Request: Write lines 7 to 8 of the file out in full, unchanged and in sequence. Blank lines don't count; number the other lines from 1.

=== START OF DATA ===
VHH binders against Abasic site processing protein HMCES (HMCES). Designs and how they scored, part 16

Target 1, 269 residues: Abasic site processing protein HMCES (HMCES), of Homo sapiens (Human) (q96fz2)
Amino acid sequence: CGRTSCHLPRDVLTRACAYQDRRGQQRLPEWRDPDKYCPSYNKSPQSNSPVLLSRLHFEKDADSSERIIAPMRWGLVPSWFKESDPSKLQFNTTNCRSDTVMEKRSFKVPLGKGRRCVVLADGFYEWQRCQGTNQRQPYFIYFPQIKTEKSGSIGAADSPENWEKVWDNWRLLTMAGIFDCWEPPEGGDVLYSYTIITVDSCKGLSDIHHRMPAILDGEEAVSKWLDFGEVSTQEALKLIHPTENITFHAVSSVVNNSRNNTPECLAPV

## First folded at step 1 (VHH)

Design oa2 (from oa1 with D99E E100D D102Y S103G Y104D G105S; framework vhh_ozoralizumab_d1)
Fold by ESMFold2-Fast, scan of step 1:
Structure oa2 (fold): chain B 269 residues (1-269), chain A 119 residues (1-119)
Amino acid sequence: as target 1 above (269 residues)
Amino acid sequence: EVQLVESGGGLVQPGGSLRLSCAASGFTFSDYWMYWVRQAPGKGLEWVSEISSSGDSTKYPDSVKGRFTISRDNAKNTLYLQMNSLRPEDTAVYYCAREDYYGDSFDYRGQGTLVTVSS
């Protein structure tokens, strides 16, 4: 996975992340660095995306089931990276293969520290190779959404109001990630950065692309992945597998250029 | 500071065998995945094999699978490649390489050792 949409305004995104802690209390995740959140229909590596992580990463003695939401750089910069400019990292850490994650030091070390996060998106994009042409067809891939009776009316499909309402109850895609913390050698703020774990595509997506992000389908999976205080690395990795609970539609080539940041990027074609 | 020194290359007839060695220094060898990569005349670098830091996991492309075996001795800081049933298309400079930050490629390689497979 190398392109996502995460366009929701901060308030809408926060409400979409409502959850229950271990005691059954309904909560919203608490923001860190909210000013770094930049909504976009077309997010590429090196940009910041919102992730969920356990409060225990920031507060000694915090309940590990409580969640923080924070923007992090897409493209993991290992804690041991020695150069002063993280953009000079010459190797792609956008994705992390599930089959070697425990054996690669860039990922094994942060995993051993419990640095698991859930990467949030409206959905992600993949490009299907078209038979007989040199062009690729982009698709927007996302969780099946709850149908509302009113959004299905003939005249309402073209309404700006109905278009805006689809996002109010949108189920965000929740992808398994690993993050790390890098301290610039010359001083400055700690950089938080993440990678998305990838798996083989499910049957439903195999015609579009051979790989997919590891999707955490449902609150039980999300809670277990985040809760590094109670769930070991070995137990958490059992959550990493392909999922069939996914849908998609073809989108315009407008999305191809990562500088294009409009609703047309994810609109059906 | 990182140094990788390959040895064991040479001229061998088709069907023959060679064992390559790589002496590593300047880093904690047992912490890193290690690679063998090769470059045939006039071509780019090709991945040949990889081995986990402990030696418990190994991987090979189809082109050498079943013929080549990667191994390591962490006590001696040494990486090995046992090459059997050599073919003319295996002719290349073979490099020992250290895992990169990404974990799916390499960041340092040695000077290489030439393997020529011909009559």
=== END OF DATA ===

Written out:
Structure oa2 (fold): chain B 269 residues (1-269), chain A 119 residues (1-119)
Amino acid sequence: as target 1 above (269 residues)